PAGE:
By Ryan Hollon — If oppression is the force that divides, then solidarity is the practice of reclaiming our unions and bonds. In a city like Chicago— where neighborhood boundaries, gang turfs, and racial segregation keep people separated from one another—it is difficult to see all the ways that we are connected. Occasionally there are those moments when we […]

Six Fragments from “The Thrill is Gone”

By Mary Patten — Originally published as a full text in The Passionate Camera, edited by Deborah Bright, Routledge 1998 one It is now a truism, cited by men and women alike, that had it been lesbians instead of gay men who were struck down in such numbers by this plague, the same degree of solidarity from “our brothers” […]

Who Are We Now? Getting Connected

By Elena Gonzales — Mexicans and African Americans combine to make up a huge percentage of the population in the US, and a majority (56%) here in Chicago. Bringing these two groups together could result in important social changes that could take the shape of anything that is meaningful to both groups, from reforming the public education system to […]

Solidarity and Its Fracturing in ACT-Up

By Debbie Gould — Lately Ive been thinking about the internal conflicts that exploded in the street aids activist movement, act up, and trying to make sense of the role they played in the demise of the movement in the early 1990s. The story is comple explore this topic in great detail in a book Im writing about aids […]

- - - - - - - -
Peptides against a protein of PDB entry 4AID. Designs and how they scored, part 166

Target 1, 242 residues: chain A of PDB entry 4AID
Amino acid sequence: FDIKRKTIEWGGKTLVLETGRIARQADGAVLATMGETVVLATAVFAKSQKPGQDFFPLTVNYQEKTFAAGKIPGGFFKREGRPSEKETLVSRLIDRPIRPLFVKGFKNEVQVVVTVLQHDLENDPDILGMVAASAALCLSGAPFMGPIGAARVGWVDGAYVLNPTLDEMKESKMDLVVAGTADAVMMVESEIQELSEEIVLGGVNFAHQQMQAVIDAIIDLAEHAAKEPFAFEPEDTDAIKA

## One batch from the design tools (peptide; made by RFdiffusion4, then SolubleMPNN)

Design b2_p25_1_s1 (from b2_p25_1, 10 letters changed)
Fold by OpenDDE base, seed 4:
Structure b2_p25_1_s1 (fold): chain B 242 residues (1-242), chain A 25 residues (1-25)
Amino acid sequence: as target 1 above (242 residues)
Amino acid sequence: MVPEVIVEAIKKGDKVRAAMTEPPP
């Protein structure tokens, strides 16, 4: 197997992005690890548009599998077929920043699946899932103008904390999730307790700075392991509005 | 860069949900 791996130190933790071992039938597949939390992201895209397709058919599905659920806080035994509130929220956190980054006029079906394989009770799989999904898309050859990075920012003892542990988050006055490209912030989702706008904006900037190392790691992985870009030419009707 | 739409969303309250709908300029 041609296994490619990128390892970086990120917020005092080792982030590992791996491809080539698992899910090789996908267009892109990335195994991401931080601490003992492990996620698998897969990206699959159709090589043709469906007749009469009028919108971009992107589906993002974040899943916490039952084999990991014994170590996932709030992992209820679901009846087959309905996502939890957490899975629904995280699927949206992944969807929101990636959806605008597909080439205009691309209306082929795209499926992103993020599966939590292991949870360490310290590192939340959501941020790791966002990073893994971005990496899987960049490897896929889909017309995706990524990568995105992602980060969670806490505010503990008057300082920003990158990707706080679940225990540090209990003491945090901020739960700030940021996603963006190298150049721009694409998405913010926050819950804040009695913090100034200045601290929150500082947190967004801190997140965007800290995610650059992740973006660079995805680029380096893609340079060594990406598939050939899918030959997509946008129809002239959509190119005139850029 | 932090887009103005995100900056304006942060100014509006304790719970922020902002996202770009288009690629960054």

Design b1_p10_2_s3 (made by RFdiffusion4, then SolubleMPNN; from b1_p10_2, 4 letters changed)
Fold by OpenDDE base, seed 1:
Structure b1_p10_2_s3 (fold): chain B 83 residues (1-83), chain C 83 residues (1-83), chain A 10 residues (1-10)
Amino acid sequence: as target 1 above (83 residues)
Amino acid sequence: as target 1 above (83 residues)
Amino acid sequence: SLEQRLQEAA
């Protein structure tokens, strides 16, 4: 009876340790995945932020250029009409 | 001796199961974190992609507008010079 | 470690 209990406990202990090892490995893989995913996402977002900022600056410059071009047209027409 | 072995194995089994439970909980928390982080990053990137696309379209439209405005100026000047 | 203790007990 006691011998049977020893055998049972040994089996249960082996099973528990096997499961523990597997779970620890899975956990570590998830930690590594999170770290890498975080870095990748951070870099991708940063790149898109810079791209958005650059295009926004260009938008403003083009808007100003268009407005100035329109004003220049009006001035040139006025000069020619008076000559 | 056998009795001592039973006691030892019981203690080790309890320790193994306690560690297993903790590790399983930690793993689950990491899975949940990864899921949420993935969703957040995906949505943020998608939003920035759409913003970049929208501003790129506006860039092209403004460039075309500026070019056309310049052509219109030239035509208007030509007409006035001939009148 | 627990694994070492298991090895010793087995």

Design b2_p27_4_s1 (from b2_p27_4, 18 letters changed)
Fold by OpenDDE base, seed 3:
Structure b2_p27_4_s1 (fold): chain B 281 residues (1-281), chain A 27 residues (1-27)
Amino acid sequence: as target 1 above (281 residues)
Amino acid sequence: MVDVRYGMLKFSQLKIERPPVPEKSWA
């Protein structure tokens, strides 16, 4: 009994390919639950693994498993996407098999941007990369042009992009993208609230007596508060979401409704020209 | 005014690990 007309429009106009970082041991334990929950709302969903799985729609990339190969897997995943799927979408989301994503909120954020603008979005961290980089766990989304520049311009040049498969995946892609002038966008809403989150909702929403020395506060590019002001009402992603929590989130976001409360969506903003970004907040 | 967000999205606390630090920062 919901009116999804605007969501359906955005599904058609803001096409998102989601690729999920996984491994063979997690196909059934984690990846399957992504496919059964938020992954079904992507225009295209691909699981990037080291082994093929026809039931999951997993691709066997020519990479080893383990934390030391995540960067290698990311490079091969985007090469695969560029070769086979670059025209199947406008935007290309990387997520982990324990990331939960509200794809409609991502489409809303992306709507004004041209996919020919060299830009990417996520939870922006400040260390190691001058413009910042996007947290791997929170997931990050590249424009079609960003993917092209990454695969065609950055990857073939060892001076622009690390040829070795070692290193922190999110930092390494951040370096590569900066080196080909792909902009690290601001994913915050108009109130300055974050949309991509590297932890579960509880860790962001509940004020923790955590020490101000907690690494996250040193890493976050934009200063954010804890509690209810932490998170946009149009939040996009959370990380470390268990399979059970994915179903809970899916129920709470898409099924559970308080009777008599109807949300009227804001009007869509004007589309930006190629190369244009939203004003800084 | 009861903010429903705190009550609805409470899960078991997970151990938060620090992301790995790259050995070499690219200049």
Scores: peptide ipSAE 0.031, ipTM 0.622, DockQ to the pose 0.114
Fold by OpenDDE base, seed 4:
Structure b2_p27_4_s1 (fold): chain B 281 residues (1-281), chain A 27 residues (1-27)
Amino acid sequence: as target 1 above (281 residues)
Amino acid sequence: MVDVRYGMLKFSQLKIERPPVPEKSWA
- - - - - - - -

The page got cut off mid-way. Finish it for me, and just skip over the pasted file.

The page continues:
Introducing: Chicago Freedom School

By Kristen Cox — The early Civil Rights movement was led, in part, by unsung heroes in their teens. In 1951, 16-year-old Barbara Johns organized a walkout and twoweek strike at Moton High School in Farmville, VA. This case became one of five reviewed by the Supreme Court when it declared segregation unconstitutional in the 1954 Brown v. Board […]

Introducing: Roll Call Chicago

By Cassie Fennell — It’s hard to imagine a sea change emerging from the ranks of men and women with little to no earning power, little to no voting power, and few reliable sofas on which to stretch out their limbs each evening. Yet since winter, members of Roll Call, a group of ex-offenders and their allies, have met […]

Practicing Solidarity

By Christopher Hayes — As the summer war between Israel and Lebanon threatened to spiral out of control, a rarely-used word began to wend its way into news accounts and editorials: solidarity. Groups from Orange County, CA, to St. Louis, held “solidarity vigils” in support of Israel, while Israeli Prime Minister Ehud Olmert praised the “spirit of solidarity of […]

Thoughts on Solidarity

By Mary Patten — Depending on who you’re talking to, forms and expressions of solidarity include the general strike, the hunger strike, the die-in, and the march; the human billboard, the mask, the wheat-pasted poster and the stencil; the refusal to testify before a grand jury; flowers at the site of disasters, the giving of blood, the writing of […]